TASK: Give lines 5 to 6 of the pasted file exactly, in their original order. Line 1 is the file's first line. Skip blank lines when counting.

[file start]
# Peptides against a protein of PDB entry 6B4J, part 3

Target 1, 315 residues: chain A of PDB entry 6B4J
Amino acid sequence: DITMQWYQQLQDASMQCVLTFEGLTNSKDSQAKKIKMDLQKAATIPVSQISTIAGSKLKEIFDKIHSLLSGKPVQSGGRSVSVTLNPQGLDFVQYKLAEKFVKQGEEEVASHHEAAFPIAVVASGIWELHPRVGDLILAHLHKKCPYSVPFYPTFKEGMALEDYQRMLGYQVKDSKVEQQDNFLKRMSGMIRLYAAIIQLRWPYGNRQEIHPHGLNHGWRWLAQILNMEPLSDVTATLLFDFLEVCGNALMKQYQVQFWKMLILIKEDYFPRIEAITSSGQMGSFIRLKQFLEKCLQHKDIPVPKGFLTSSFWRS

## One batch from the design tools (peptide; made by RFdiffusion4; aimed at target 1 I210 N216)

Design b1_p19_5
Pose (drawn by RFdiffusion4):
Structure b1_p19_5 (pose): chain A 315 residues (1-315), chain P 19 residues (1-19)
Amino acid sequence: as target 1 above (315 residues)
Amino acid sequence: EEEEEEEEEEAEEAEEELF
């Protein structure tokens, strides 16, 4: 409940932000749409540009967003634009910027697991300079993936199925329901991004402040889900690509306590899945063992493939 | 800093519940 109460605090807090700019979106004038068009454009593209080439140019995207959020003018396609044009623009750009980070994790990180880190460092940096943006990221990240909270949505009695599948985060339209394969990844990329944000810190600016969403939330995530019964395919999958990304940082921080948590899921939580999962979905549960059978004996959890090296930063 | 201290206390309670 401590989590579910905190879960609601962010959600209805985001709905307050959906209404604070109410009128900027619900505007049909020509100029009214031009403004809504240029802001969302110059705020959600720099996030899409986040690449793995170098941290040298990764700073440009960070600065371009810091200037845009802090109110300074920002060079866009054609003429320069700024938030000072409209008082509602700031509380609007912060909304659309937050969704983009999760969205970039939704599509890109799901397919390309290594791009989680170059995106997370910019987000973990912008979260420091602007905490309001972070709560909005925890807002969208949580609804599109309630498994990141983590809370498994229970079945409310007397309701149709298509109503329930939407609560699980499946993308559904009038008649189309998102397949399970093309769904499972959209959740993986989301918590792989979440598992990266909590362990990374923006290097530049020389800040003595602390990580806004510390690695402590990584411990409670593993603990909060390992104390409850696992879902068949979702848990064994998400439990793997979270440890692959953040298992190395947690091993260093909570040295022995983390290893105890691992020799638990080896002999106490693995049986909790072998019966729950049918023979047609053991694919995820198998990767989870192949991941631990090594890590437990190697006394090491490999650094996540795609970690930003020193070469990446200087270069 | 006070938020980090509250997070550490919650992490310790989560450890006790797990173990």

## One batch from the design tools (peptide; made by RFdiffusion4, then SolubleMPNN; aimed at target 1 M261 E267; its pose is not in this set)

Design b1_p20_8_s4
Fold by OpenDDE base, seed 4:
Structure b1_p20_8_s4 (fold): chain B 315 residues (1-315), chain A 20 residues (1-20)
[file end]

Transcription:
Design b1_p19_5
Pose (drawn by RFdiffusion4):